Calgary Herald - - CANADA - Kelly egan in Ot­tawa

Ator­nado struck their house, and a ter­ri­ble thing it was. But noth­ing like the hur­ri­cane that has swept their lives.

Ni­cole Low­den, an Ot­tawa para­medic, is out­side the cri­sis cen­tre at West Car­leton Sec­ondary School, fi­nally eat­ing some­thing af­ter a day of re­triev­ing items scat­tered to the winds in Fri­day’s cat­a­strophic tor­nado in Dun­robin.

“Let me show you some­thing.”

She pulls out her cell­phone cam­era to il­lus­trate how the storm blew her daugh­ter’s bed­room right out of the house, and mostly knocked her son’s room to bits, the ceil­ing re­placed by sky.

“I guar­an­tee you, I can say this with­out a doubt, my hus­band saved my life and my son’s life.”

And that is but the half of it. Low­den, her hus­band Brian, and their three chil­dren sur­vived the floods at nearby Con­stance Bay in the spring of 2017, barely keep­ing the surg­ing Ot­tawa River from en­ter­ing the wa­ter­front home on Bayview Drive.

If not for shoul­der-high sand­bags and non-stop pump­ing, their home of 20 years might have been over­whelmed. But, in­side, it stayed dry.

“We didn’t get wa­ter in­side the house, but at one point we were com­pletely sur­rounded.”

Af­ter the floods, they sold their home, and just weeks be­fore it sold, their daugh­ter, now 22, was di­ag­nosed with Stage 2 lym­phoma. She has now un­der­gone eight of 12 sched­uled chemo treat­ments and Ni­cole says the prog­no­sis is good.

Had it been any other day, their daugh­ter, who was at a friend’s place, might have been re­cu­per­at­ing in her room that Fri­day dur­ing a storm that was strong enough to pick up cars and tear houses in half. She lost all her pos­ses­sions.

Floods, can­cer, tor­nado. What next?

“I try to be pos­i­tive, but it’s get­ting harder and harder. I re­ally feel like we’re be­ing tested. I’m a God-fear­ing woman but I’m con­fused right now.”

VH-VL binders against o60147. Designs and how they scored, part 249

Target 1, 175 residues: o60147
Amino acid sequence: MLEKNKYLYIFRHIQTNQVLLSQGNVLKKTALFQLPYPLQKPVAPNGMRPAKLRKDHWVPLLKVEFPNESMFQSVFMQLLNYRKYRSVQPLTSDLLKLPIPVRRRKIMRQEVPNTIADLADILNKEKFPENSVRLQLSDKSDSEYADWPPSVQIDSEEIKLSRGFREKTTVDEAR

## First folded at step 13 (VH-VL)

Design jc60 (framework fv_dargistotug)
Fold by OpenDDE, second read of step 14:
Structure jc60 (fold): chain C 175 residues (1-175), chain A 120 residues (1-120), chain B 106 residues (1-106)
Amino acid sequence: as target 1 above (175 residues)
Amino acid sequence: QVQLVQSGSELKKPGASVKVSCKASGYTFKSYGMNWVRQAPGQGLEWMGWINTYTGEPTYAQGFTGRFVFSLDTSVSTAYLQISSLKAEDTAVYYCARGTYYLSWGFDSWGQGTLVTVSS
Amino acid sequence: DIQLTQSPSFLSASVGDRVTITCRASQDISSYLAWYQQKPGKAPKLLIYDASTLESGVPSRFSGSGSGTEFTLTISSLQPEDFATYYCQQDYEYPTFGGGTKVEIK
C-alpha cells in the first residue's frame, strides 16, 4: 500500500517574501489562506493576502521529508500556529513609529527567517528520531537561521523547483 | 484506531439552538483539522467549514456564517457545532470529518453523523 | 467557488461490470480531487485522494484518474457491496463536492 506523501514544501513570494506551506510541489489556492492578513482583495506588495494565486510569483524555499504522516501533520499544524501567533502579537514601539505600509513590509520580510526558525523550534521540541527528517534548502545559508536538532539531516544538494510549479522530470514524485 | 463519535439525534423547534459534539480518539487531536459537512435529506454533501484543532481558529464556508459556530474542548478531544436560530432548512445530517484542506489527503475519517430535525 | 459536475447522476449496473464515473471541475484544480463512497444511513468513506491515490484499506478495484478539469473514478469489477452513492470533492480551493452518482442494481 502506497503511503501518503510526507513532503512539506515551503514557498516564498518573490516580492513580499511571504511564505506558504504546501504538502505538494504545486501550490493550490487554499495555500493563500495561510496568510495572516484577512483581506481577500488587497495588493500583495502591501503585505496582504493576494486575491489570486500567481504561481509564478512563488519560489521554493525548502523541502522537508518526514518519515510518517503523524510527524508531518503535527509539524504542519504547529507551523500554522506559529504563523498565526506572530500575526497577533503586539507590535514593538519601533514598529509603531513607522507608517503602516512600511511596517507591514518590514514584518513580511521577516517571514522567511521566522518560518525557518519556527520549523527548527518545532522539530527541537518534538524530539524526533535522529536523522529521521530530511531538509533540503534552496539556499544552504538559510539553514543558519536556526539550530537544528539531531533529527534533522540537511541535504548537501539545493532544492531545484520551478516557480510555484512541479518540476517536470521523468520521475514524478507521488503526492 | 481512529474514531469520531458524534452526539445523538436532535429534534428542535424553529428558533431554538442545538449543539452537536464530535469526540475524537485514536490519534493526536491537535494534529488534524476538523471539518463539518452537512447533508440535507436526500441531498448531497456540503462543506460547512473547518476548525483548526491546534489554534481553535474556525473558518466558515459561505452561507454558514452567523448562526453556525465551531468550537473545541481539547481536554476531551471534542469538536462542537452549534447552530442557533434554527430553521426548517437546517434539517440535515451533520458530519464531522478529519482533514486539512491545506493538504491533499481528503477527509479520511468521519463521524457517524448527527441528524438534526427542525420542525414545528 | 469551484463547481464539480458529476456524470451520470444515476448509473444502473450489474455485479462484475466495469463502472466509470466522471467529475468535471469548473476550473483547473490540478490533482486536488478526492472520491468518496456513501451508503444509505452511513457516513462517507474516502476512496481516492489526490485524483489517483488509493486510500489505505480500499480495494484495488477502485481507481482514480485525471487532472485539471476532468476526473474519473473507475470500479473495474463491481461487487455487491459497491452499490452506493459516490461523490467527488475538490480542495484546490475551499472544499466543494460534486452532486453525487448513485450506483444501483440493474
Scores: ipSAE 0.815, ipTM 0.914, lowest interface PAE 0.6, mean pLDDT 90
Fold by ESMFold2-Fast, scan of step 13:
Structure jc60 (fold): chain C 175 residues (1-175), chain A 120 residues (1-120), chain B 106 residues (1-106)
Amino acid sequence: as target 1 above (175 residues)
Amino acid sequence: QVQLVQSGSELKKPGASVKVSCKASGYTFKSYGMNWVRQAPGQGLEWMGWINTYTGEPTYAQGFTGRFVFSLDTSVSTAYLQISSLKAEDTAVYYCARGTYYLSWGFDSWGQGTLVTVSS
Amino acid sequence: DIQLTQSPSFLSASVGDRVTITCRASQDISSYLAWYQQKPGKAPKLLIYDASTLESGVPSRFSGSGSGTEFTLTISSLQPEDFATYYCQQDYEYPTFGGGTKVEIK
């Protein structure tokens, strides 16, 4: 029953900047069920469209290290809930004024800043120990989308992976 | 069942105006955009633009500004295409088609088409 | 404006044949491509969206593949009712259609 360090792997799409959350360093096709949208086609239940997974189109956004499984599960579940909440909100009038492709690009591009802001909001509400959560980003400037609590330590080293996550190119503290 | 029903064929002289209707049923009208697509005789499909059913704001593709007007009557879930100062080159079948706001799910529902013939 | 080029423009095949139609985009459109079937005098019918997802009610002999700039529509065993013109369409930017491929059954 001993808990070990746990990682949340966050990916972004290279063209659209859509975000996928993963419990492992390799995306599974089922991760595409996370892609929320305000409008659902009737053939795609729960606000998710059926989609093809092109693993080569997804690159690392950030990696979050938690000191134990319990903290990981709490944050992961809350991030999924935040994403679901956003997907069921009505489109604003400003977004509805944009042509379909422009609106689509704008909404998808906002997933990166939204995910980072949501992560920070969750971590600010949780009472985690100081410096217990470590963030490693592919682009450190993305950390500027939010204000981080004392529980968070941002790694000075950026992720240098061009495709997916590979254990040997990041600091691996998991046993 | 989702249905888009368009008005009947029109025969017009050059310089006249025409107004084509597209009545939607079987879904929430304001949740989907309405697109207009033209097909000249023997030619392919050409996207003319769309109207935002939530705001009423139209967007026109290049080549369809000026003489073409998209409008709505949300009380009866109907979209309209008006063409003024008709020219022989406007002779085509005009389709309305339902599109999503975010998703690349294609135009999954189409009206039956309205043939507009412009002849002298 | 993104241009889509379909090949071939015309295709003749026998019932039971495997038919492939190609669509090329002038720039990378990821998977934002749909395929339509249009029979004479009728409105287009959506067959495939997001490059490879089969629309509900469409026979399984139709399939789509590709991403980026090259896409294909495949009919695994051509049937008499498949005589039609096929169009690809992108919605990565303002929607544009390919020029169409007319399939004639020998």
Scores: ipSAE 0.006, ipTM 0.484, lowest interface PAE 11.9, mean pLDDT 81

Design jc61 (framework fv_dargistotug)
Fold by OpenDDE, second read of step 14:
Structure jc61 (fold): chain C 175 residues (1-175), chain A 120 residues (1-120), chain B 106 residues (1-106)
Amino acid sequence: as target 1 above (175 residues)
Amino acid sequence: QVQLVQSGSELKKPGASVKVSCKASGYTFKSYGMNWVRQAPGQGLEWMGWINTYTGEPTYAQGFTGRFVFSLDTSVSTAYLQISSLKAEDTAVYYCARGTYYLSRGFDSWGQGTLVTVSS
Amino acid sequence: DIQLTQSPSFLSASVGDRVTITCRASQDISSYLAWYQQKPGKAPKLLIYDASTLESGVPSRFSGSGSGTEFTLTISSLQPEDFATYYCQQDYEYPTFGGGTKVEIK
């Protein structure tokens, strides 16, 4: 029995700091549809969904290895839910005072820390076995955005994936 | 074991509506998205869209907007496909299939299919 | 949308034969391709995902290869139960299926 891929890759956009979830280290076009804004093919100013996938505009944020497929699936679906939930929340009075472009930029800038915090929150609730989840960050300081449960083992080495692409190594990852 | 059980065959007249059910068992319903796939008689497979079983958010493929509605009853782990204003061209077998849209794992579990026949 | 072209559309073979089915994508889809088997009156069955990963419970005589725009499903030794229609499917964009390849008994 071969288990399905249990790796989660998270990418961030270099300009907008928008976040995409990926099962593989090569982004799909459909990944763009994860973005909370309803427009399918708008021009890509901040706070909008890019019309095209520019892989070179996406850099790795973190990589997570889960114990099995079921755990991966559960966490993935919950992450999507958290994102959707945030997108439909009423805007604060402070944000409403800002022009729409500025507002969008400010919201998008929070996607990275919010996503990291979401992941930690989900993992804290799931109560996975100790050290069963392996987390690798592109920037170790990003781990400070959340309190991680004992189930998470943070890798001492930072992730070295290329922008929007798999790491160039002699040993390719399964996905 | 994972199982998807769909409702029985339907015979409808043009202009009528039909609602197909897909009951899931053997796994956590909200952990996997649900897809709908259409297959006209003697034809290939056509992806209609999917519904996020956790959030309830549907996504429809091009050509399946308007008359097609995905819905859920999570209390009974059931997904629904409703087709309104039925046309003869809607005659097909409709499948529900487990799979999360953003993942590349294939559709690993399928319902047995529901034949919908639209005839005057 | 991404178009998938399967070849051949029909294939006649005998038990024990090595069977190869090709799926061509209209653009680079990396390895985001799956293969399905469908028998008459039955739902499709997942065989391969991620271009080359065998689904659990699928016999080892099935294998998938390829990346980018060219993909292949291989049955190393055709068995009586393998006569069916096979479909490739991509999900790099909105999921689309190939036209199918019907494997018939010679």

On Sun­day, near a swamp, she found her daugh­ter’s py­ja­mas, then spot­ted a heal­ing quilt, made by a good friend, hang­ing in a tree.

Stand­ing there, Low­den wraps her fleece a lit­tle tighter against a chill­ing breeze, hugs her­self a lit­tle, and chokes back a lit­tle tear.

She has spent a good deal of time this week­end do­ing the what ifs in her mind.

On Fri­day, af­ter­noon, she ar­rived home and Daniel, her son, tired from a day of work, was asleep up­stairs. Brian, a vol­un­teer fire­fighter who was do­ing duty at the Carp Fair, ar­rived home early be­cause of the se­vere weather warn­ing.

Just as she was shut­ting win­dows up­stairs against the rain and wind, she heard a scream from down­stairs.

“I have never,” she said, em­pha­siz­ing each word, “heard my hus­band yell in that man­ner. ‘Get down here right now.’ ”

She said Brian came up­stairs, half dragged the groggy-headed Daniel down the stairs and the three of them hud­dled by the fridge in the kitchen, as the house had no base­ment.

“I’m telling you, that’s the only part of the house that is un­touched.”

She de­scribes a wild scene on the main floor as Daniel scram­bled to find Lola, the blind dog, a six-pound ball of fur. Win­dows were break­ing, splin­tered lum­ber was fly­ing, the roof was air­borne. And in a cou­ple of min­utes, it was all over. Out­side, a neigh­bour’s home was noth­ing but a ragged foun­da­tion.

For now, the fam­ily is try­ing to re­group. They were rent­ing the house on Thomas A. Dolan Park­way while wait­ing for con­struc­tion to fin­ish on a new home they’ve bought in Con­stance Bay. (It seems mi­nor by com­par­i­son, but they did not have con­tent in­sur­ance on their pos­ses­sions.)

Low­den, who has slept badly all week­end, is not be­yond find­ing hu­mour in the calamity.

“A friend of mine was jok­ing when she said ‘I will never live be­side you.’ This is fol­low­ing us. I said to our builder, I feel like this is my fault.”

The res­i­dents of Dun­robin are a re­silient lot.

Greg Patacairk is pres­i­dent of the Dun­robin Com­mu­nity As­so­ci­a­tion, a vol­un­teer po­si­tion. He spent all week­end try­ing to sup­port his friends and neigh­bours.

“This is def­i­nitely not a short-term fix here. We’re look­ing at weeks and months.” He said he was “over­whelmed” with the re­sponse from fire­fight­ers and other first re­spon­ders on Fri­day night and the out­pour­ing of the com­mu­nity ever since.

“Dun­robin will bounce back and it will be re­built and we’ll be stronger for it,” he said. “There’s a lot of heartache, but it’s ex­pressed in hope.”

The Low­den fam­ily, mean­while, is now look­ing for rental ac­com­mo­da­tion un­til their new home is ready next spring.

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